Through full creation's bounded orbs to fly; On verdant hills, see! flocks innum'rous feed, Pleas'd, in their well-form'd systems still to find Or thoughtful listen to the lively reed.
The matchless wisdom of th' immortal mind. See! golden harvests sweep the bending plains ; Still charm’d, in Nature's various plan, to trace “And peace and plenty own a Brunswick reigns." His boundless love and all-supporting grace,
The wand'ring eye from Nature's wild domain Ye pompous great! whose dream of glory Attracted, turns to fairer scenes again.
springs Scenes, which to thee, refining Art ! belong, From sounding titles or the smiles of kings : Invite the poet, and inspire the song.
Ye, laureld in the bleeding wreathes of war! Sweet, philosophic Muse! that lov'st to stray And ye, whose hearts are center'd in a star! In woody-curtain'd walks and din-seen day, Say, all ye sons of power and splendour, say, Lead me, where lonely Contemplation roves, E'er could ye boast one unembitter'd day? Through silent shades and solitary groves Cease the vain hope in dazzling pomp to find
Stop, daring foot! the sacred maid is here! Divine content, to humbler lots assign'd;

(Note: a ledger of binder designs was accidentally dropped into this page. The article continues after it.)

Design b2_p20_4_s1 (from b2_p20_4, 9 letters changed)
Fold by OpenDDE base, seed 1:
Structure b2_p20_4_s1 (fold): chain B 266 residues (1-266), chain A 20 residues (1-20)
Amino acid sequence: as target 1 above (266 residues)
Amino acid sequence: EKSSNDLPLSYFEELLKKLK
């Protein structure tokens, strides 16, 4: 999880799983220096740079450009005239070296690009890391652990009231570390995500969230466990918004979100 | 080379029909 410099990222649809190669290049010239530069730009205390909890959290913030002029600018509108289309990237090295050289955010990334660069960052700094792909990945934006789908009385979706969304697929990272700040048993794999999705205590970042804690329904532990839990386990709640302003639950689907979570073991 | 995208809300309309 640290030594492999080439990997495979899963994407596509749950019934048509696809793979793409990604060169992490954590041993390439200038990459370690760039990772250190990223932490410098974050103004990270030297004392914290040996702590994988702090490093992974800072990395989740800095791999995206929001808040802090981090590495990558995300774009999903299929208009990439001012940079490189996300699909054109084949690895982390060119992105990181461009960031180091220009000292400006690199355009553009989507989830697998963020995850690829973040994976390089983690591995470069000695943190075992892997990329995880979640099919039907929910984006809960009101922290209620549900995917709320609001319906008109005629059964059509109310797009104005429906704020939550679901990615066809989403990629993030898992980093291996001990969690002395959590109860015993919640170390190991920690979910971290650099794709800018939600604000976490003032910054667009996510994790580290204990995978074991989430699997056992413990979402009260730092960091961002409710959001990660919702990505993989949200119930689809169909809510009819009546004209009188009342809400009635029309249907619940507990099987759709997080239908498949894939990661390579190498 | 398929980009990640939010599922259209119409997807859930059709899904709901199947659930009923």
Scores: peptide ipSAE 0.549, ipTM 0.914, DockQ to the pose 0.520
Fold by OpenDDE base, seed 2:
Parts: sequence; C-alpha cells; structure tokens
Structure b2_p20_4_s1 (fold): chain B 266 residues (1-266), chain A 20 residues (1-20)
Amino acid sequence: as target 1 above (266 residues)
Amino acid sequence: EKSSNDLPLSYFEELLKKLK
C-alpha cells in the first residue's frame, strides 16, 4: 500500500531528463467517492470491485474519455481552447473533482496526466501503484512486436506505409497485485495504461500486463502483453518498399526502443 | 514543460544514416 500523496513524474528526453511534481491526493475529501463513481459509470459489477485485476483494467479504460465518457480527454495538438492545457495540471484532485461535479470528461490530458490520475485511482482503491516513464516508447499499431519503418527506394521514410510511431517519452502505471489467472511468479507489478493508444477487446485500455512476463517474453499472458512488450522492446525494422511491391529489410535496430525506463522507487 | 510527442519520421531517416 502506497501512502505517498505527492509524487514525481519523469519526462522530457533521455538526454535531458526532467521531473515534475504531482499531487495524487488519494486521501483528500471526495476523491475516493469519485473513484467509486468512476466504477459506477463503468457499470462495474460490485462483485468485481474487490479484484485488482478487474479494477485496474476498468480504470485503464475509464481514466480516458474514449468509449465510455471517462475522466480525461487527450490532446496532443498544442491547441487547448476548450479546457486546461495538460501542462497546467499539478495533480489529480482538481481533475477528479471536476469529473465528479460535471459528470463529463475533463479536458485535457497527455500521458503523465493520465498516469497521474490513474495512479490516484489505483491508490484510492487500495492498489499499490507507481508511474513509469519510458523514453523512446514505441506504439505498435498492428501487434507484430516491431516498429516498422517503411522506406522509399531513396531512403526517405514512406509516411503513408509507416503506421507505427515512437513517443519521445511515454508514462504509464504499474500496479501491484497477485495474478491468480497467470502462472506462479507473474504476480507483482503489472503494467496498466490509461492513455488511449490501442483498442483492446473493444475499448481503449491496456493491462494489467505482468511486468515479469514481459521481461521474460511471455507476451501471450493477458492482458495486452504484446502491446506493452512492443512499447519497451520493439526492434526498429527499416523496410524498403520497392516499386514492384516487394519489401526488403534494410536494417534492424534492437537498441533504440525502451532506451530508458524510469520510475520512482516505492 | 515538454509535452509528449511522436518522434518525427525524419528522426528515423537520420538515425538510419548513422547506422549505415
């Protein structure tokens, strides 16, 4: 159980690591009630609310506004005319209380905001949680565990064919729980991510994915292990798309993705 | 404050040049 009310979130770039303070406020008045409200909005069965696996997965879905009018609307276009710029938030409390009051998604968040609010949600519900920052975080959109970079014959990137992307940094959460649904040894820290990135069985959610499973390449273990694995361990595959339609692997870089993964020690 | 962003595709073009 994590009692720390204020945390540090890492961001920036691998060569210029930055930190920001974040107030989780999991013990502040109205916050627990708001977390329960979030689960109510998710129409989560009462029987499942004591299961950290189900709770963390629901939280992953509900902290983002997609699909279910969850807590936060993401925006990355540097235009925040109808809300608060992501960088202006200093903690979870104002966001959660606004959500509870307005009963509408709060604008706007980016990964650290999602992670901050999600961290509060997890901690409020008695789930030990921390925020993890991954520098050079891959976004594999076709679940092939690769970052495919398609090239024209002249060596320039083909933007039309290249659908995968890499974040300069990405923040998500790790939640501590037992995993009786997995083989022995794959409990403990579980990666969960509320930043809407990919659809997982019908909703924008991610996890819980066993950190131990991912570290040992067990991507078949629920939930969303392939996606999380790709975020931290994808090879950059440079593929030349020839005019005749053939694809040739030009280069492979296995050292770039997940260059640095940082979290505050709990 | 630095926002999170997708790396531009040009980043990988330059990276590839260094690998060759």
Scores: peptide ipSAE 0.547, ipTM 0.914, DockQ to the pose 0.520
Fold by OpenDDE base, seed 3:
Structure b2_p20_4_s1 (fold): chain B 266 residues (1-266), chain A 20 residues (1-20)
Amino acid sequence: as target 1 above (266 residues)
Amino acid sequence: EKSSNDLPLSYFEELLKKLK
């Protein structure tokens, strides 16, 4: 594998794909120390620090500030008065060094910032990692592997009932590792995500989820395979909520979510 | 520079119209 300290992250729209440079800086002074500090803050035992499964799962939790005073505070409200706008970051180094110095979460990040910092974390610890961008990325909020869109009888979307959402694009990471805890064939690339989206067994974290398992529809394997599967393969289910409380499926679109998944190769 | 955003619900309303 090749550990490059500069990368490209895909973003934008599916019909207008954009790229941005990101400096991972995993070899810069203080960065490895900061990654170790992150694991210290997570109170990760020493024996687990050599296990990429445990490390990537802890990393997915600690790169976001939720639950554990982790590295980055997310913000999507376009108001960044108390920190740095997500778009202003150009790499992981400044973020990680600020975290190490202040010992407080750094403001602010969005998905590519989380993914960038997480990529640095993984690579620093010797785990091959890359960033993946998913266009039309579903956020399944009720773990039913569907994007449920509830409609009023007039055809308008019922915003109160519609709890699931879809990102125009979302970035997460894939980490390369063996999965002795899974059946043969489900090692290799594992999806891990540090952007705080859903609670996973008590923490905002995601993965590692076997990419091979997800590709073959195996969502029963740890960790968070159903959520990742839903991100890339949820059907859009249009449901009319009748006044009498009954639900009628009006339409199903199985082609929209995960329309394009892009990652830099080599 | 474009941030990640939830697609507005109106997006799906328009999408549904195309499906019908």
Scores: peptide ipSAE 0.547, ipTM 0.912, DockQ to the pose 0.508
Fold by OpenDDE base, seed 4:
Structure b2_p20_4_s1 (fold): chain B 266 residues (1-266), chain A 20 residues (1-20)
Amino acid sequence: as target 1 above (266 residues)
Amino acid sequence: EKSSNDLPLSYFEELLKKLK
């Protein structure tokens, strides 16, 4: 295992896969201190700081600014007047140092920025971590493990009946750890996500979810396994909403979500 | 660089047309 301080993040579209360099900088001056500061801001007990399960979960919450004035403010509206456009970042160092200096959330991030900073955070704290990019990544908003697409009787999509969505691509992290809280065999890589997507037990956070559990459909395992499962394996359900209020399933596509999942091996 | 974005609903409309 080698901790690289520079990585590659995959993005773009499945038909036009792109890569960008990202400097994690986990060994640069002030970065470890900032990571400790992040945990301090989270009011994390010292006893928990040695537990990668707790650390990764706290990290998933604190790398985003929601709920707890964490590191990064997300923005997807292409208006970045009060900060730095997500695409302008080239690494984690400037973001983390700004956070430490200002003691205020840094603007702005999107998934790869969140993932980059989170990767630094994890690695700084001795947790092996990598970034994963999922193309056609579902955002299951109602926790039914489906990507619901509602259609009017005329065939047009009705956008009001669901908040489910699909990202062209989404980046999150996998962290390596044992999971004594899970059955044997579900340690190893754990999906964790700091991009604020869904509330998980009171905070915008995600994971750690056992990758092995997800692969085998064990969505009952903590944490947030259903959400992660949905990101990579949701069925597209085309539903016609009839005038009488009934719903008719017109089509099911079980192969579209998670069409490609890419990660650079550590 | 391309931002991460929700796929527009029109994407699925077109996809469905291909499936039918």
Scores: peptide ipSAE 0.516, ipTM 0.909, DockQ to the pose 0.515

stray, Assailing storms and parching suns defy. The shade's dim gloom, or vista's op'ning day; A gentle current calmly steals serene,
Soft-sighing groves, where silky breezes fill, In silv'ry mazes, o'er the weeping green, Kiss the smooth plain, and glassy-dimpling rill; Till op'ning bright, its bursting waters spread, la silent vales, by sadly-nourning streams, And fall fast-flashing down a wide cascade. Whereswift-ey'd Fancy wings her waving dreams; A spacious lake below expanded lies,
What sacred awe the lonely scenes inspire ! And lends a mirror to the quiv'ring skies. What joys transport me, and what raptures fire ! Here pendent domes, there dancing forests seem Visions divine, enchanted I behold, To float and tremble in the waving gleam, And all the Muses all their charms unfold.
While gaily musing o'er it's verdant side, Ye, woods of Pindus, and Ætolian plains, Pleas'd I behold the glassy riv'let glide :
No more shall listen to immortal strains : Bright in the verdure of the blooming year, Flow unconcern'd, no Muse celestial sings, Where circling groves their full.blown honours Ye Thracian fountains, and Aonian springs ! wear;